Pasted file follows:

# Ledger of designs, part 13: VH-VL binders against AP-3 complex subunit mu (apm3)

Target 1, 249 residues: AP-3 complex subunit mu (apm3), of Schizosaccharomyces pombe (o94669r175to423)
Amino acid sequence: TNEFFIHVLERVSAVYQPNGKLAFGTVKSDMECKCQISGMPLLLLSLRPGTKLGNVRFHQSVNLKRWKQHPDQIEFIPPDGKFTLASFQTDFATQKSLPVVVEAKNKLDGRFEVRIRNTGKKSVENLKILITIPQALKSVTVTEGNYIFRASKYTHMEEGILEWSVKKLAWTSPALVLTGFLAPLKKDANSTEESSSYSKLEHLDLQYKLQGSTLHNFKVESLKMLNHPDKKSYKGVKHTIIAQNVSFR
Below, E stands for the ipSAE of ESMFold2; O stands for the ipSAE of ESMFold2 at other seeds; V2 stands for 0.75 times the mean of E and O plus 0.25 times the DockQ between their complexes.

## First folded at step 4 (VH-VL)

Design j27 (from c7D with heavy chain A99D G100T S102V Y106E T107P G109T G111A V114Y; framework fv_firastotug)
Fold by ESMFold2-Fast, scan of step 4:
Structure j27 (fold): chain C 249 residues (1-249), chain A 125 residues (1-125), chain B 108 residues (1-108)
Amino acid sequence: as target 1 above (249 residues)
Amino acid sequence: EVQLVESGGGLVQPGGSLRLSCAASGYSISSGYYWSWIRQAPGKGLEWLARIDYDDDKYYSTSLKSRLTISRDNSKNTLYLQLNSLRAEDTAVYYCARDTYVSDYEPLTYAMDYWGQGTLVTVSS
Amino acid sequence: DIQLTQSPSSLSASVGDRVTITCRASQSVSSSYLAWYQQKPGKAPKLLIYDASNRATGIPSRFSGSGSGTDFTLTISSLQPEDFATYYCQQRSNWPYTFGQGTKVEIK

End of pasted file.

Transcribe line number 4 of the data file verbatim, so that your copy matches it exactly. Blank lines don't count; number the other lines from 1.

Below, E stands for the ipSAE of ESMFold2; O stands for the ipSAE of ESMFold2 at other seeds; V2 stands for 0.75 times the mean of E and O plus 0.25 times the DockQ between their complexes.